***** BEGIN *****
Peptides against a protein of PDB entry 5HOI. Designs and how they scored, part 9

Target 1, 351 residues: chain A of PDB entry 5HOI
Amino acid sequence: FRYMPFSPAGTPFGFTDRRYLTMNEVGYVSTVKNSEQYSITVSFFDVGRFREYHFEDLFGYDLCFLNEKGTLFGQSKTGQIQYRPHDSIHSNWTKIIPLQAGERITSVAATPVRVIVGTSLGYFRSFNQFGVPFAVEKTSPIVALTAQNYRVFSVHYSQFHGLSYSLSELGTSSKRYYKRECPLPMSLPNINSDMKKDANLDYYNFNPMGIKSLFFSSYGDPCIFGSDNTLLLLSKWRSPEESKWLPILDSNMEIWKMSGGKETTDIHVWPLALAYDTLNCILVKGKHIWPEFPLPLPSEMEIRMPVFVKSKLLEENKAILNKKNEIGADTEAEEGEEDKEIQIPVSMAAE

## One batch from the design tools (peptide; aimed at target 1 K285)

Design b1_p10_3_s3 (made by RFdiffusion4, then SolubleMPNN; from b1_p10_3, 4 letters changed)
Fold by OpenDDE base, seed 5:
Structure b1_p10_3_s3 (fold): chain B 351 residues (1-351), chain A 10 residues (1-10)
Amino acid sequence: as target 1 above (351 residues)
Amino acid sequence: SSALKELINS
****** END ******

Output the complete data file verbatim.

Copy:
Peptides against a protein of PDB entry 5HOI. Designs and how they scored, part 9

Target 1, 351 residues: chain A of PDB entry 5HOI
Amino acid sequence: FRYMPFSPAGTPFGFTDRRYLTMNEVGYVSTVKNSEQYSITVSFFDVGRFREYHFEDLFGYDLCFLNEKGTLFGQSKTGQIQYRPHDSIHSNWTKIIPLQAGERITSVAATPVRVIVGTSLGYFRSFNQFGVPFAVEKTSPIVALTAQNYRVFSVHYSQFHGLSYSLSELGTSSKRYYKRECPLPMSLPNINSDMKKDANLDYYNFNPMGIKSLFFSSYGDPCIFGSDNTLLLLSKWRSPEESKWLPILDSNMEIWKMSGGKETTDIHVWPLALAYDTLNCILVKGKHIWPEFPLPLPSEMEIRMPVFVKSKLLEENKAILNKKNEIGADTEAEEGEEDKEIQIPVSMAAE

## One batch from the design tools (peptide; aimed at target 1 K285)

Design b1_p10_3_s3 (made by RFdiffusion4, then SolubleMPNN; from b1_p10_3, 4 letters changed)
Fold by OpenDDE base, seed 5:
Structure b1_p10_3_s3 (fold): chain B 351 residues (1-351), chain A 10 residues (1-10)
Amino acid sequence: as target 1 above (351 residues)
Amino acid sequence: SSALKELINS